Thanks to strong bows from Universal’s Non-Stop and Fox’s Son of God and the continued popularity of The Lego Movie, the North American box office stayed afloat as Hollywood got ready to hand out the Oscars. The top ten was up 13% over last weekend’s totals and up a solid 21% over last year at this time.
Liam Neeson scored his sixth number one opening in an action film this weekend with the airline thriller Non-Stop. Co-starring Julianne Moore and Oscar nominee Lupita Nyong’o (12 Years a Slave), the Universal feature took off on 3,090 screens to earn an excellent $30 million. Critics were mixed on the $50 million production directed by Jaume Collet-Serra (Unknown), but that didn’t stop audiences from turning out en masse to see Neeson do what he does best: singlehandedly kick asses for 120 minutes.
Religious groups turned out in big numbers this weekend to see Son of God, a film consisting of footage previously included in the television miniseries The Bible. The film traces the life of Christ and was produced by Survivor’s Mark Burnett and his wife, Roma Downey (Touched by an Angel). To be honest, I can’t recall a single television ad for this film, not one. But Fox didn’t need to buy airtime nor did they need to screen it for critics, who wound up panning the feature. No, Fox knew exactly who to target with their marketing, which were religious groups and churches. That focused marketing paid off big time as Son of God earned a big $26.5 million on 3,260 screens. The film’s true test will come next weekend to see if word-of-mouth will spread outside its targeted demographic.
After a remarkably strong three week stance at the top of the box office chart, The Lego Movie found itself stepping aside for the arrival of Liam and Jesus. Despite dropping to third place, the Warner smash added another $21 million to its already huge total. After four weeks, the domestic total for Lego stands tall at $209.3 million. The $250 million mark will be the film’s next domestic target.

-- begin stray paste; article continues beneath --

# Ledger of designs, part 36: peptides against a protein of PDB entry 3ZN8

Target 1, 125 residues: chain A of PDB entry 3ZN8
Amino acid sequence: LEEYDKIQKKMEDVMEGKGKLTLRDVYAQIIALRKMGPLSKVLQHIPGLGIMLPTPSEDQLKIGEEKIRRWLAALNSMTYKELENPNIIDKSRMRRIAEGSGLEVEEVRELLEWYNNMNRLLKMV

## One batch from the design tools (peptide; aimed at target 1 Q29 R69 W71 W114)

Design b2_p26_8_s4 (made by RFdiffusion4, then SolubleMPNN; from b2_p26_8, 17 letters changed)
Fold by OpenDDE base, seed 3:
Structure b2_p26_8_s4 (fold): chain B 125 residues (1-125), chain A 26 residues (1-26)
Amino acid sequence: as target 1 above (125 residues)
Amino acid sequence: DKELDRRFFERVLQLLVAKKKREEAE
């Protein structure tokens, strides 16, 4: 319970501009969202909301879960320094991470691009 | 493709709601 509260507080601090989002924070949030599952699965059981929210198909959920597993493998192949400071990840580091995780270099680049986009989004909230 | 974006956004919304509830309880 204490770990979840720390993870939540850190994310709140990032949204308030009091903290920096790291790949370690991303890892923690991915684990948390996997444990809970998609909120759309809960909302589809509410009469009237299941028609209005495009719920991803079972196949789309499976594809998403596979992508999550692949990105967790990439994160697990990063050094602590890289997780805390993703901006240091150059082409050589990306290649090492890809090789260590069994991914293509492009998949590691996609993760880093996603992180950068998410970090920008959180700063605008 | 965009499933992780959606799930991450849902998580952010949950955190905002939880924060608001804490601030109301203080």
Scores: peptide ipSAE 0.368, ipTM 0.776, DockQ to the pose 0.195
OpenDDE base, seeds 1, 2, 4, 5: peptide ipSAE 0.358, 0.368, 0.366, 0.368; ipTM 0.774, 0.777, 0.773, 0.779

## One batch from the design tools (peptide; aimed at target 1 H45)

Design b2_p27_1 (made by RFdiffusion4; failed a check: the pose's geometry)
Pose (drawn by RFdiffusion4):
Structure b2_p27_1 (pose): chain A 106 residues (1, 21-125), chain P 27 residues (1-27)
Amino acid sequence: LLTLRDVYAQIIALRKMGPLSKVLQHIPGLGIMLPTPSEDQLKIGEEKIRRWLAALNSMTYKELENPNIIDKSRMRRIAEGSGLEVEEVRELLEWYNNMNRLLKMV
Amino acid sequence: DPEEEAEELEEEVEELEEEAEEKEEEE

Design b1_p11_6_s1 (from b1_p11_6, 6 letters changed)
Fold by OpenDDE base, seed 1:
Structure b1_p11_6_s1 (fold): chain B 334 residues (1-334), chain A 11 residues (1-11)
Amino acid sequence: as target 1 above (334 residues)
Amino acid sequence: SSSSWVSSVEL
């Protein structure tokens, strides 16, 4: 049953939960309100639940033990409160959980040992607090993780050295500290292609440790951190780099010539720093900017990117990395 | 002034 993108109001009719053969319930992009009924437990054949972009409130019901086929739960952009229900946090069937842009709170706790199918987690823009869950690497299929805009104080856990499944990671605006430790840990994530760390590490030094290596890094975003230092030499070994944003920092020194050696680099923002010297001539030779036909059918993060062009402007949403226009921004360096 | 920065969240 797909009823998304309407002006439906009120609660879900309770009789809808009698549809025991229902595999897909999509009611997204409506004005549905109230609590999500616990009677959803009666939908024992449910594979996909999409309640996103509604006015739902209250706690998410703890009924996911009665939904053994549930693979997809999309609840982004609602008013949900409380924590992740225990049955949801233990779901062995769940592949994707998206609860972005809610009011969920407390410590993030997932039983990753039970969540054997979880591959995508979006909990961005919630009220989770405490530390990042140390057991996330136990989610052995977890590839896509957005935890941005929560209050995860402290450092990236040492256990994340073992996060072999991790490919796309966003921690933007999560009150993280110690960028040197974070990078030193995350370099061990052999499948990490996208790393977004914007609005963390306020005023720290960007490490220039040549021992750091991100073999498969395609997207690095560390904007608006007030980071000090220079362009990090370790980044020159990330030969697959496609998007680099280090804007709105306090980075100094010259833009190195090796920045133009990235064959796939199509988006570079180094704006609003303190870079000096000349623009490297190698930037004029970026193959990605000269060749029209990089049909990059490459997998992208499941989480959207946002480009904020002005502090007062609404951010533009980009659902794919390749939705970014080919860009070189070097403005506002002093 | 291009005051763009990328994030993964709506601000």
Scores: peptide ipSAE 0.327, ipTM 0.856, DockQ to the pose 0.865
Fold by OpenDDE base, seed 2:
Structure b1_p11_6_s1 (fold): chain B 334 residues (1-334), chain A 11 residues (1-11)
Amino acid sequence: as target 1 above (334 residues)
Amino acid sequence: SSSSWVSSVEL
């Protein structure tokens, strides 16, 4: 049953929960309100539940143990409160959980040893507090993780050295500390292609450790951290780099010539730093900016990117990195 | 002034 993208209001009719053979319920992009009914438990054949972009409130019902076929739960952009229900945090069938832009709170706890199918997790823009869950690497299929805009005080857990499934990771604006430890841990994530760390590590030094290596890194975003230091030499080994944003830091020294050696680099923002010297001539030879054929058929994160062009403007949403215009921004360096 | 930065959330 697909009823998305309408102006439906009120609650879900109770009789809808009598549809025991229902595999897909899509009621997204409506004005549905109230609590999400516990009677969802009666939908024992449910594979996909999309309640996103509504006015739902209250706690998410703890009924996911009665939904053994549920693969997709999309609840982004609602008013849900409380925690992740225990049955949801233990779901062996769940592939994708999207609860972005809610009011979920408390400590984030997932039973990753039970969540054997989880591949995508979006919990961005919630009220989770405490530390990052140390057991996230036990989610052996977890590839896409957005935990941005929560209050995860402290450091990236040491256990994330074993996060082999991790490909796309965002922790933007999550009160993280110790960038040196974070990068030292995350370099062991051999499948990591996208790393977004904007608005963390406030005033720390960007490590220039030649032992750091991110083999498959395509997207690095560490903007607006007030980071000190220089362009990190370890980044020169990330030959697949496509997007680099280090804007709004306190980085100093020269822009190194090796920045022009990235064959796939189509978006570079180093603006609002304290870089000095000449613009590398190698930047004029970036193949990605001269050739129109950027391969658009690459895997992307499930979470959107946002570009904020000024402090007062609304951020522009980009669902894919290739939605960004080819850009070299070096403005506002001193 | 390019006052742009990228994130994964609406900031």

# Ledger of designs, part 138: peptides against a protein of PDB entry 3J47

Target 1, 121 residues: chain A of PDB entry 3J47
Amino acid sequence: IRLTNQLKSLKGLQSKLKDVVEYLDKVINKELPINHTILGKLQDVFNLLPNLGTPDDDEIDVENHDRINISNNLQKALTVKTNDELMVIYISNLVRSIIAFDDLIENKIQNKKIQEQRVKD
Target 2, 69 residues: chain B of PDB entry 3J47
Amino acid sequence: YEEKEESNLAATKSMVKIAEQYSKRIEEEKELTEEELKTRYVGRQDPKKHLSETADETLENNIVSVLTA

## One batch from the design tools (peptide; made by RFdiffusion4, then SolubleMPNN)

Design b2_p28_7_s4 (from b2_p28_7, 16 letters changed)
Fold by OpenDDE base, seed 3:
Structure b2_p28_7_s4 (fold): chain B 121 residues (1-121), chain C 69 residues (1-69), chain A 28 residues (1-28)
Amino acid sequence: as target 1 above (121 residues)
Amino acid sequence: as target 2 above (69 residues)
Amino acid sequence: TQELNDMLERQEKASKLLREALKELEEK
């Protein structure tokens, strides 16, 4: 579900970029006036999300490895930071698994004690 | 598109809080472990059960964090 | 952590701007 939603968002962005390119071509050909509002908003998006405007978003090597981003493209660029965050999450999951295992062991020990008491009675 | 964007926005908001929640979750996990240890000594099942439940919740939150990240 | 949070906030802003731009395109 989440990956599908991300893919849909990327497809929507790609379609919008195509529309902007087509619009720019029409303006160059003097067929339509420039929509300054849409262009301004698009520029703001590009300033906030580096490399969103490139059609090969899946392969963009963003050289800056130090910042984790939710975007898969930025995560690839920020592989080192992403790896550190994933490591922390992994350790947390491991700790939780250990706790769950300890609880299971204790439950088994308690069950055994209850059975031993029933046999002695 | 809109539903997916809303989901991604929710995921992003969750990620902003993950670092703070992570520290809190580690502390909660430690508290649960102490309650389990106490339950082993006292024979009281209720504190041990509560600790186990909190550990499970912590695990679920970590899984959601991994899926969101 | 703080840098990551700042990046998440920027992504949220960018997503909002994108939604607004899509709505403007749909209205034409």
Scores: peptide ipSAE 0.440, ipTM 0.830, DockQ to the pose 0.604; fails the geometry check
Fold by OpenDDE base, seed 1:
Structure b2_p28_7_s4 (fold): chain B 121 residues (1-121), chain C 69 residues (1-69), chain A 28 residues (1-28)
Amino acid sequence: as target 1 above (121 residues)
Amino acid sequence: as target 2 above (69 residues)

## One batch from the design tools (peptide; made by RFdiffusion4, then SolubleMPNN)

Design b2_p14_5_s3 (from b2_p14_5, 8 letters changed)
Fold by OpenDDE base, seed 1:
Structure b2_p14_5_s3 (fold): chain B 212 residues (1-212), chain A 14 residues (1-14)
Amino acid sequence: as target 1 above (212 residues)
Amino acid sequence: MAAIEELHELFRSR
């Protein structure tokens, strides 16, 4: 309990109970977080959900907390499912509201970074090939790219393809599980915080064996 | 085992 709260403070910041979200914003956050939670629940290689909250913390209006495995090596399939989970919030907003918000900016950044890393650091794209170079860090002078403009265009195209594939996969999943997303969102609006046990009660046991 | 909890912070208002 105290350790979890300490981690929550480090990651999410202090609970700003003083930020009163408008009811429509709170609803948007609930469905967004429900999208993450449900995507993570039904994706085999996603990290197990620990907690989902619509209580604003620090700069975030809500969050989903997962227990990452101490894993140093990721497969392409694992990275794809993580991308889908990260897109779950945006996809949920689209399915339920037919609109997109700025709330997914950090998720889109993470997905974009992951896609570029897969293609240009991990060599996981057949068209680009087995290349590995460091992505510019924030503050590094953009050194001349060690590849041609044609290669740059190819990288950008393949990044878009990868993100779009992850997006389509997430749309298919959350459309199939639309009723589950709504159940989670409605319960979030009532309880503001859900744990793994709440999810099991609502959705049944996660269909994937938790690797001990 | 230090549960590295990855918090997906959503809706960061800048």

Also entering its second month in the top five is Sony’s World War II feature The Monuments Men. The George Clooney-directed adventure eased 37% in round four on 3,002 screens to earn an estimated $5 million. To date, the movie has earned $65.6 million and could wind down its run with approximately $75 million.
Crashing and burning in its second weekend in fifth place was the Kevin Costner thriller 3 Days to Kill. The McG-directed feature lost 60% of its opening weekend crowd to earn a weak $4.9 million on 2,872 screens. The ten-day total stands at $20.7 million and may crawl its way to the $30 million mark by the end of its domestic run.
With the Academy Awards Sunday night, the nominated features still in wide release made one last attempt to earn some additional nomination coin. Disney’s megahit em>Frozen added $3.6 million to bring its domestic total to $388 million and its global overall total to the one billion dollar mark. The studio’s domestic release of Hayao Miyazaki’s The Wind Rises arrived on 496 screens to earn a moderate $1.6 million.
American Hustle boogied another $1.9 million into Sony’s coffers. Its total stands at $146.7 million. The Wolf of Wall Street and Philomena both added another $1.2 million to their totals, which now stand at $114 million and $34.6 million respectively. Front-runners 12 Years a Slave and Gravity pulled in $900,000 and $875,000 despite both being widely available on home video. 12 Years a Slave has earned $50 million while Gravity has orbited a remarkable $270 million.
The remainder of the top ten is as follows:
6. Robocop (2014) (Sony/MGM) $4.5 million (-54%); $51.2 million
7. Pompeii (Sony) $4.3 million (-58%); $17.7 million
9. About Last Night (2014) (Sony) $3.4 million (-55%); $43.7 million
10. Ride Along (Universal) $3 million (-34%); $127.1 million
Next weekend sees the arrival of the delayed 300: Rise of An Empire, the animated Mr. Peabody and Sherman and in limited release the latest Wes Anderson feature The Grand Budapest Hotel.
Enjoy the Oscars, everyone!